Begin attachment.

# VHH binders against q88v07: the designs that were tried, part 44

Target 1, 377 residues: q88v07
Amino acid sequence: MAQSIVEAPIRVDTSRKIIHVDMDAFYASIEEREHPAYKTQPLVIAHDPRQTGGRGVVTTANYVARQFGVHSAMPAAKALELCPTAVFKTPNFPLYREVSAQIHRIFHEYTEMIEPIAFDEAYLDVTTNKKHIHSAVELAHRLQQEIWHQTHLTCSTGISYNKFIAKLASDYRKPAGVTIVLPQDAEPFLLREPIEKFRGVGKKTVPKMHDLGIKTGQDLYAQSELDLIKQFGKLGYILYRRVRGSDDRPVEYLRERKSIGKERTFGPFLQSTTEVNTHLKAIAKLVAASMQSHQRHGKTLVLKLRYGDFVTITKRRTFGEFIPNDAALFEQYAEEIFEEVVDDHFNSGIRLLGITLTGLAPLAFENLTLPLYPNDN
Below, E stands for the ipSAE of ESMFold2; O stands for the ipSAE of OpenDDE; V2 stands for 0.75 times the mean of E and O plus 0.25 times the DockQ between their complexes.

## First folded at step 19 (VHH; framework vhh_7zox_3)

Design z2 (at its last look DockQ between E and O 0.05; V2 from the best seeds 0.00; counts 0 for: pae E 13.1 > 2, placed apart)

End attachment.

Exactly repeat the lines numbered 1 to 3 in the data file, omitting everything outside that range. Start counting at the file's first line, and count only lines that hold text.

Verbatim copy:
# VHH binders against q88v07: the designs that were tried, part 44

Target 1, 377 residues: q88v07
Amino acid sequence: MAQSIVEAPIRVDTSRKIIHVDMDAFYASIEEREHPAYKTQPLVIAHDPRQTGGRGVVTTANYVARQFGVHSAMPAAKALELCPTAVFKTPNFPLYREVSAQIHRIFHEYTEMIEPIAFDEAYLDVTTNKKHIHSAVELAHRLQQEIWHQTHLTCSTGISYNKFIAKLASDYRKPAGVTIVLPQDAEPFLLREPIEKFRGVGKKTVPKMHDLGIKTGQDLYAQSELDLIKQFGKLGYILYRRVRGSDDRPVEYLRERKSIGKERTFGPFLQSTTEVNTHLKAIAKLVAASMQSHQRHGKTLVLKLRYGDFVTITKRRTFGEFIPNDAALFEQYAEEIFEEVVDDHFNSGIRLLGITLTGLAPLAFENLTLPLYPNDN